UDC’s proposals to remove street parking in Saffron Walden

Uttlesford District Council wants to remove street parking from a number of roads in Saffron Walden.  These are part of UDC’s much criticised highways proposals for Saffron Walden to allow more building on the east of town.

The proposals were in public consultation until 19th February 2016 by their joint quango, the North Essex Parking Partnership (NEPP). Now that public consultation has closed, NEPP say that it will take a few months to determine if the scheme moves forward or not.

Residents who wish to talk to the NEPP about the proposals can do so via email using the link below:

Include your name and address, and reference:
TRO5523/(Amendment No. 40) Order 201* – Public Consultation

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If you or your friends and neighbours are concerned and want to keep updated, ask them to contact us and we’ll add you and them to our WeAreResidents.org email list.

The Proposals at a Glance

Borough Lane/Mount Pleasant Rd/Peaslands Rd

They are seeking to remove street parking:

  • From 8AM-6PM from the bottom of Borough Lane, along Mount Pleasant and Peaslands Roads to Thaxted Rd (1.3km);
  • At all times from certain stretches of the same roads.

Here is what the impact will be:

  • If you currently park on these roads, you will be unable to;
  • Visitors, trades and delivery trucks will be unable to park on these roads;
  • Side streets will see displaced cars and vans parked on them;
  • There will be less parking for the RAB/St Thomas More school pick-up, causing more tension on South Rd, West Rd, Victoria Ave, Longhedges. This is not the fault of the people parking there; it is poor planning

Ashdon Road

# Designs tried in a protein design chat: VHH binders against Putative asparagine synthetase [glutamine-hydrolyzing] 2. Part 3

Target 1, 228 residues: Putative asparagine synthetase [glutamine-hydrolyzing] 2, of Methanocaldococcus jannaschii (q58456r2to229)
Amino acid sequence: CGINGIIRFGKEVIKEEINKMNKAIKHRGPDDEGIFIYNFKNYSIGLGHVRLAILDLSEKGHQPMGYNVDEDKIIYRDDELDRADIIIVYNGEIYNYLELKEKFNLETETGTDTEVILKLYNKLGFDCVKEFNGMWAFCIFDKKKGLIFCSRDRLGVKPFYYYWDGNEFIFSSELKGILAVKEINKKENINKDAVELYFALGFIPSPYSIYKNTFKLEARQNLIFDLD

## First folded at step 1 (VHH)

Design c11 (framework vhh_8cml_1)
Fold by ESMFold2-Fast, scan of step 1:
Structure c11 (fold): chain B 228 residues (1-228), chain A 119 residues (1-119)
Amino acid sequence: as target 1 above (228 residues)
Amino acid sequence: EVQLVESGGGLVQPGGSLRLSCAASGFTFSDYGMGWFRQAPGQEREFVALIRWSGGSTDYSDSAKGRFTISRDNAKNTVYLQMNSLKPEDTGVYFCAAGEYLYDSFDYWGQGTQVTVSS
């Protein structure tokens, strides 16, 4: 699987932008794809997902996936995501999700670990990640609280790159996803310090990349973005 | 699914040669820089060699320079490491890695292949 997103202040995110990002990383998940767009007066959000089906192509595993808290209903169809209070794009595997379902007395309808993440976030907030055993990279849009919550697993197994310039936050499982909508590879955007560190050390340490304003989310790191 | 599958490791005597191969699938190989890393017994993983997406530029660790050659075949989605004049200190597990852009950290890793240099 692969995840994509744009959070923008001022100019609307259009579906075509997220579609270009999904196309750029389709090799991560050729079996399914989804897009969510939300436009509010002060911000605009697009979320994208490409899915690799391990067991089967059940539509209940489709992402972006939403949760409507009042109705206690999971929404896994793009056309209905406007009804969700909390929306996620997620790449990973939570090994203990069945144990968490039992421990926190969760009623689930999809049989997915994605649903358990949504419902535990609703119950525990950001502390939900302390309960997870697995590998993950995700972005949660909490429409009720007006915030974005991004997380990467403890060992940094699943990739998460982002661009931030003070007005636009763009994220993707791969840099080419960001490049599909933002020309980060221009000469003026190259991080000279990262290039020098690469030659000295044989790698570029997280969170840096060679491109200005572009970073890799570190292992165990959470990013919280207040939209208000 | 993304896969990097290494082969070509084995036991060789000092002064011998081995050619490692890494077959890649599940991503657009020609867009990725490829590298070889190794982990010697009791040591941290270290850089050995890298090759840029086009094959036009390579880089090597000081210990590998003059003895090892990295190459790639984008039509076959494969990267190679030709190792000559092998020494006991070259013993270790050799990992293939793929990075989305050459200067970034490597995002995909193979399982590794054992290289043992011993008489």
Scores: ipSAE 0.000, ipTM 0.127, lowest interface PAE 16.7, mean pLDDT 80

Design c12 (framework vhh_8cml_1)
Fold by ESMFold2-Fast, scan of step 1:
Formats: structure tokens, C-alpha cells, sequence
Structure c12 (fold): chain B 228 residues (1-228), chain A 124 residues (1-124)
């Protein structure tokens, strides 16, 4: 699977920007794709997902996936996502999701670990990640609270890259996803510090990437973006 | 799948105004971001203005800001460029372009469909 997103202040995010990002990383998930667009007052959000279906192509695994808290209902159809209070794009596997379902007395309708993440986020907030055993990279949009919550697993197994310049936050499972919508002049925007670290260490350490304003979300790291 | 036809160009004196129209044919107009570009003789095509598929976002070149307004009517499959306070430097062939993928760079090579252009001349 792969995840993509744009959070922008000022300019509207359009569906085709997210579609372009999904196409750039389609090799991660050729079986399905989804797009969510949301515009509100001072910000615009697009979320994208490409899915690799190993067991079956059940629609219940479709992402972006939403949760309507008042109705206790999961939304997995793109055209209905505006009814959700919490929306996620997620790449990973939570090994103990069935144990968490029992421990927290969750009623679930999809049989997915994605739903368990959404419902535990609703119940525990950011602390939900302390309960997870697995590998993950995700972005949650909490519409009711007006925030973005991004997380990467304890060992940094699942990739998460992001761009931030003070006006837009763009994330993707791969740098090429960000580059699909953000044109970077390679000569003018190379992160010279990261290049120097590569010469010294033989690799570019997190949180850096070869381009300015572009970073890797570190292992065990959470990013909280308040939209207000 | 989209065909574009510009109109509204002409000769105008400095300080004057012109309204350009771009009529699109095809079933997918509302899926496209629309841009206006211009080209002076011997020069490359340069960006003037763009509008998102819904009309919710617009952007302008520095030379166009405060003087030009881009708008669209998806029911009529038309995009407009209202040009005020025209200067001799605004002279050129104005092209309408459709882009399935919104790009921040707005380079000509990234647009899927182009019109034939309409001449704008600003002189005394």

They are seeking to remove street parking:

  • Between Highfields to Hollyhock Rd (loss of approx. 12 places);
  • Opposite Dame Bradbury’s School (loss of approx. 18 places);

This reduces the on-street parking places by about 50%. Additionally:

  • Hollyhock Rd to the Axe: Restrictions on the side cars don’t park anyway;
  • Some further restrictions that only allow parking at night by Dame B’s;
  • No proposals for additional pull-ins between the Axe and Hollyhock Rd.

Here is what the impact is likely to be:

  • If you park on Ashdon Rd, you will find it harder to get a spot;
  • Visitors, trades and delivery trucks will be unable to park on these roads;
  • Side streets such as Hollyhock Rd, Shepherds Way, Harvey Way and Elisabeth Way will see displaced cars and vans parked on them. This is not the fault of the people parking there; it is poor planning.

Analysis of the Proposals

ECC’s maps show the proposed changes from the bottom of Borough Lane to Thaxted Rd, and Ashdon Rd. All the mark-ups on the maps are the changes – they don’t show any existing parking restrictions. There is a list that details each change line-by-line in the document pack link above. Click on the maps to get a bigger picture.

Here is what WeAreResidents.org believes as some of the key concerns with the proposals:

      1. Loss of on-street parking: The south of the town is highly residential. The 1.2km stretch of road has parking capacity for approximately 80 cars. There are a number of flats and homes that have limited opportunities for off-street parking, including those in the Conservation Area that and those that are historically listed. Traffic Signals were installed at the Debden Rd/Borough Lane junction in 2014. This removed the last on-street parking for a number of residents, whose only parking opportunity is some distance away Mount Pleasant or Mandeville Roads. Allowing parking in the evenings doesn’t solve the problem as some families work in the town and need to leave their cars parked on the street near their homes during the day. The proposed restrictions would remove that last opportunity and provide no alternative car park or measures that mitigate the removal of such a large block of parking.
      2. Worsened Speed and road safety: Peaslands/Mount Pleasant/Borough Lane is the primary walking route for students in the south of the town to access the Saffron Walden County High, Friends, St Thomas More and the R.A. Butler schools. Hundreds of unaccompanied children use the pavements every school day. Today parked cars both calm traffic and provide a safety buffer that protects children. As has been seen when the parking was removed and traffic signals installed on the adjacent Debden Rd, traffic speeds increased up to 40-50 mph and drivers accelerate more when they see a green light in the distance. The proposals will make the pavements less safe and there are no mitigating measures to slow and calm traffic.